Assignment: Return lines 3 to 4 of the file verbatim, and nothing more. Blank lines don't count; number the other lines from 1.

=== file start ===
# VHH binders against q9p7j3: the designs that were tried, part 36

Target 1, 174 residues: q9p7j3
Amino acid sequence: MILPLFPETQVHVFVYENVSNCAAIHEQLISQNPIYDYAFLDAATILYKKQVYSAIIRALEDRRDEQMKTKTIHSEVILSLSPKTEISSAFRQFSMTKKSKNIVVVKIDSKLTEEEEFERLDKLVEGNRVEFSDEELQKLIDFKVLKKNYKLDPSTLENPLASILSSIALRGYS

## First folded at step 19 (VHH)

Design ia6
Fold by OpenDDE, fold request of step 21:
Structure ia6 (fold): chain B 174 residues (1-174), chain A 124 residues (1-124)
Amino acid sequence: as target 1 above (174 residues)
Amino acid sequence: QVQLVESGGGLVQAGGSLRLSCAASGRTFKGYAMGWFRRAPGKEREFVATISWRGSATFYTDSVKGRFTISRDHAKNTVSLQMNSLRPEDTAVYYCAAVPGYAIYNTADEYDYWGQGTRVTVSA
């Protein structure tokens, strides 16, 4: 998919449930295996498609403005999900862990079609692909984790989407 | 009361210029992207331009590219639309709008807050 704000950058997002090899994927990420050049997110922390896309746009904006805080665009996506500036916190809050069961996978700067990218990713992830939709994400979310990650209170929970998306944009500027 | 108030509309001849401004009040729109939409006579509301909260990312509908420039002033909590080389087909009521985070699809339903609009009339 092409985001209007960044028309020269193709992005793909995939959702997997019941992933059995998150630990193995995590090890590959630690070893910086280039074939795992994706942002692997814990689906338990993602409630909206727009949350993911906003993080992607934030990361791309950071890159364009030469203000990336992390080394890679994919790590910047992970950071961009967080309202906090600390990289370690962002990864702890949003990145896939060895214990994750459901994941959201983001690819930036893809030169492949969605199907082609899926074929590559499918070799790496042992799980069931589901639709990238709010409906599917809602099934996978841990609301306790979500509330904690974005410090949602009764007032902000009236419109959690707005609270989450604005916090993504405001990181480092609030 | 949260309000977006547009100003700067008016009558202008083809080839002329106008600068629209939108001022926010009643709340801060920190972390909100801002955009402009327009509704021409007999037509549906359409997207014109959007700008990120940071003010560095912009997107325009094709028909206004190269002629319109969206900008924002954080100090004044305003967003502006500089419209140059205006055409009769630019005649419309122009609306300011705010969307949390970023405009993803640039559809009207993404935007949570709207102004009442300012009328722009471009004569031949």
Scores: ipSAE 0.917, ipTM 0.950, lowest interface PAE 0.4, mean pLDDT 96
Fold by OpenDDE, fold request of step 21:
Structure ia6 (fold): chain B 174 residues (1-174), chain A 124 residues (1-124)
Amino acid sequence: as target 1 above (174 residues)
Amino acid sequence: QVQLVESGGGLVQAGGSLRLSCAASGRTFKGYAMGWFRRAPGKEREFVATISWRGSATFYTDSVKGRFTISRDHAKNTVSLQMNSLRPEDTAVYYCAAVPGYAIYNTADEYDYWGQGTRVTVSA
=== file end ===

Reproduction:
Amino acid sequence: MILPLFPETQVHVFVYENVSNCAAIHEQLISQNPIYDYAFLDAATILYKKQVYSAIIRALEDRRDEQMKTKTIHSEVILSLSPKTEISSAFRQFSMTKKSKNIVVVKIDSKLTEEEEFERLDKLVEGNRVEFSDEELQKLIDFKVLKKNYKLDPSTLENPLASILSSIALRGYS

## First folded at step 19 (VHH)